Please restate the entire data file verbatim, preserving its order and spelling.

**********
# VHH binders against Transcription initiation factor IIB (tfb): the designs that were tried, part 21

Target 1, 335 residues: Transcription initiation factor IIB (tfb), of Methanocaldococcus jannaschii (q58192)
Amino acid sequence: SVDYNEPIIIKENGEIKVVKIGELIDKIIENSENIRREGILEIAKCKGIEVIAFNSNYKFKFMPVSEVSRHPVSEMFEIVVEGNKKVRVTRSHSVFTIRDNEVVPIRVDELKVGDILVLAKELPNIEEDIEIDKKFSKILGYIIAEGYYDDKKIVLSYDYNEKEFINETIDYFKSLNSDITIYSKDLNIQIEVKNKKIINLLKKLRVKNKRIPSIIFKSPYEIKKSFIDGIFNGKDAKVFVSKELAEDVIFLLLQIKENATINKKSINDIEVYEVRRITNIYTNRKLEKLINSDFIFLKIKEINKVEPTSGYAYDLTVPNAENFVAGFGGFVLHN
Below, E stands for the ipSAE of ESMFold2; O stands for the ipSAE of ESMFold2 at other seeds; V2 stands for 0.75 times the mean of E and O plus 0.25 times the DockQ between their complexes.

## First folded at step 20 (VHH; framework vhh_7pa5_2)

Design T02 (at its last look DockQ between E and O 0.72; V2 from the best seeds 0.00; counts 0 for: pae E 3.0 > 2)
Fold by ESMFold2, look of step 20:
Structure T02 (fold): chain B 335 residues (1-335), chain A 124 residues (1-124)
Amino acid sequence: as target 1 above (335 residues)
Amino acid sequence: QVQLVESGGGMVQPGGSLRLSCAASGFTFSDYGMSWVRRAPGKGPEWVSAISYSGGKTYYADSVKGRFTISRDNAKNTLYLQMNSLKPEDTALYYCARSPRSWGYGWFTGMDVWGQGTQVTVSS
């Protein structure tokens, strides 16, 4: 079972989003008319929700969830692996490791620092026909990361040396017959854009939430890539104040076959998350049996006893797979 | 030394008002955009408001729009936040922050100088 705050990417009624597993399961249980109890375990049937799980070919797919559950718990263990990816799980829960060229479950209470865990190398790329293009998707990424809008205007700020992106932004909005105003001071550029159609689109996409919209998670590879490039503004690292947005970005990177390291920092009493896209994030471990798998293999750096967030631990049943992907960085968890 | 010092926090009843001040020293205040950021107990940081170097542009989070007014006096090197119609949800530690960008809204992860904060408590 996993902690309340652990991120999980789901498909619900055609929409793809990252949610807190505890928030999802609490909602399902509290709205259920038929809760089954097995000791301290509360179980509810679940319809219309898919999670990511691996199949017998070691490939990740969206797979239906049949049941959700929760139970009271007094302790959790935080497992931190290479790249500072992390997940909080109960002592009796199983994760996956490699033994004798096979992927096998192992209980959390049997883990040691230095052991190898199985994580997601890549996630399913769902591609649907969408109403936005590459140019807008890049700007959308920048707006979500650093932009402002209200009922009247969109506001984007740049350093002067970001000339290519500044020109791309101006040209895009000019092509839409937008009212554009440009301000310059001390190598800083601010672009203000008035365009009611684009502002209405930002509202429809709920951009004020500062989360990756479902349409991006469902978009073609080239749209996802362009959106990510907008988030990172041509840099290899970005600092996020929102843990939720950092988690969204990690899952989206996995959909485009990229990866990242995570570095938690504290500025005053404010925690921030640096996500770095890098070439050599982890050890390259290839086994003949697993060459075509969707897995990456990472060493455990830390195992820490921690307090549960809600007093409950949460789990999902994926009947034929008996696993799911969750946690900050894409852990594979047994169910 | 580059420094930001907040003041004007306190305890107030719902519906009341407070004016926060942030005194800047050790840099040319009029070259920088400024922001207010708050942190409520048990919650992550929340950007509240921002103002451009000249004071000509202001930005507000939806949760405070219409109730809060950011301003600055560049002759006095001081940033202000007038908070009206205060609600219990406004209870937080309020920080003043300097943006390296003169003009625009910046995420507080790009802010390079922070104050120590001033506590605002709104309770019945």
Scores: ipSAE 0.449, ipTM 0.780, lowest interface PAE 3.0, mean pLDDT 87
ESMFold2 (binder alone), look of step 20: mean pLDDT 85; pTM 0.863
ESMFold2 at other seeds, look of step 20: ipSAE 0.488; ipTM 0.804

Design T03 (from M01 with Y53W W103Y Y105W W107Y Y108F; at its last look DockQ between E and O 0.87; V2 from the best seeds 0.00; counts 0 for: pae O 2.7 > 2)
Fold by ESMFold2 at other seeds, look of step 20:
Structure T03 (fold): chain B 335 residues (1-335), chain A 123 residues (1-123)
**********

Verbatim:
# VHH binders against Transcription initiation factor IIB (tfb): the designs that were tried, part 21

Target 1, 335 residues: Transcription initiation factor IIB (tfb), of Methanocaldococcus jannaschii (q58192)
Amino acid sequence: SVDYNEPIIIKENGEIKVVKIGELIDKIIENSENIRREGILEIAKCKGIEVIAFNSNYKFKFMPVSEVSRHPVSEMFEIVVEGNKKVRVTRSHSVFTIRDNEVVPIRVDELKVGDILVLAKELPNIEEDIEIDKKFSKILGYIIAEGYYDDKKIVLSYDYNEKEFINETIDYFKSLNSDITIYSKDLNIQIEVKNKKIINLLKKLRVKNKRIPSIIFKSPYEIKKSFIDGIFNGKDAKVFVSKELAEDVIFLLLQIKENATINKKSINDIEVYEVRRITNIYTNRKLEKLINSDFIFLKIKEINKVEPTSGYAYDLTVPNAENFVAGFGGFVLHN
Below, E stands for the ipSAE of ESMFold2; O stands for the ipSAE of ESMFold2 at other seeds; V2 stands for 0.75 times the mean of E and O plus 0.25 times the DockQ between their complexes.

## First folded at step 20 (VHH; framework vhh_7pa5_2)

Design T02 (at its last look DockQ between E and O 0.72; V2 from the best seeds 0.00; counts 0 for: pae E 3.0 > 2)
Fold by ESMFold2, look of step 20:
Structure T02 (fold): chain B 335 residues (1-335), chain A 124 residues (1-124)
Amino acid sequence: as target 1 above (335 residues)
Amino acid sequence: QVQLVESGGGMVQPGGSLRLSCAASGFTFSDYGMSWVRRAPGKGPEWVSAISYSGGKTYYADSVKGRFTISRDNAKNTLYLQMNSLKPEDTALYYCARSPRSWGYGWFTGMDVWGQGTQVTVSS
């Protein structure tokens, strides 16, 4: 079972989003008319929700969830692996490791620092026909990361040396017959854009939430890539104040076959998350049996006893797979 | 030394008002955009408001729009936040922050100088 705050990417009624597993399961249980109890375990049937799980070919797919559950718990263990990816799980829960060229479950209470865990190398790329293009998707990424809008205007700020992106932004909005105003001071550029159609689109996409919209998670590879490039503004690292947005970005990177390291920092009493896209994030471990798998293999750096967030631990049943992907960085968890 | 010092926090009843001040020293205040950021107990940081170097542009989070007014006096090197119609949800530690960008809204992860904060408590 996993902690309340652990991120999980789901498909619900055609929409793809990252949610807190505890928030999802609490909602399902509290709205259920038929809760089954097995000791301290509360179980509810679940319809219309898919999670990511691996199949017998070691490939990740969206797979239906049949049941959700929760139970009271007094302790959790935080497992931190290479790249500072992390997940909080109960002592009796199983994760996956490699033994004798096979992927096998192992209980959390049997883990040691230095052991190898199985994580997601890549996630399913769902591609649907969408109403936005590459140019807008890049700007959308920048707006979500650093932009402002209200009922009247969109506001984007740049350093002067970001000339290519500044020109791309101006040209895009000019092509839409937008009212554009440009301000310059001390190598800083601010672009203000008035365009009611684009502002209405930002509202429809709920951009004020500062989360990756479902349409991006469902978009073609080239749209996802362009959106990510907008988030990172041509840099290899970005600092996020929102843990939720950092988690969204990690899952989206996995959909485009990229990866990242995570570095938690504290500025005053404010925690921030640096996500770095890098070439050599982890050890390259290839086994003949697993060459075509969707897995990456990472060493455990830390195992820490921690307090549960809600007093409950949460789990999902994926009947034929008996696993799911969750946690900050894409852990594979047994169910 | 580059420094930001907040003041004007306190305890107030719902519906009341407070004016926060942030005194800047050790840099040319009029070259920088400024922001207010708050942190409520048990919650992550929340950007509240921002103002451009000249004071000509202001930005507000939806949760405070219409109730809060950011301003600055560049002759006095001081940033202000007038908070009206205060609600219990406004209870937080309020920080003043300097943006390296003169003009625009910046995420507080790009802010390079922070104050120590001033506590605002709104309770019945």
Scores: ipSAE 0.449, ipTM 0.780, lowest interface PAE 3.0, mean pLDDT 87
ESMFold2 (binder alone), look of step 20: mean pLDDT 85; pTM 0.863
ESMFold2 at other seeds, look of step 20: ipSAE 0.488; ipTM 0.804

Design T03 (from M01 with Y53W W103Y Y105W W107Y Y108F; at its last look DockQ between E and O 0.87; V2 from the best seeds 0.00; counts 0 for: pae O 2.7 > 2)
Fold by ESMFold2 at other seeds, look of step 20:
Structure T03 (fold): chain B 335 residues (1-335), chain A 123 residues (1-123)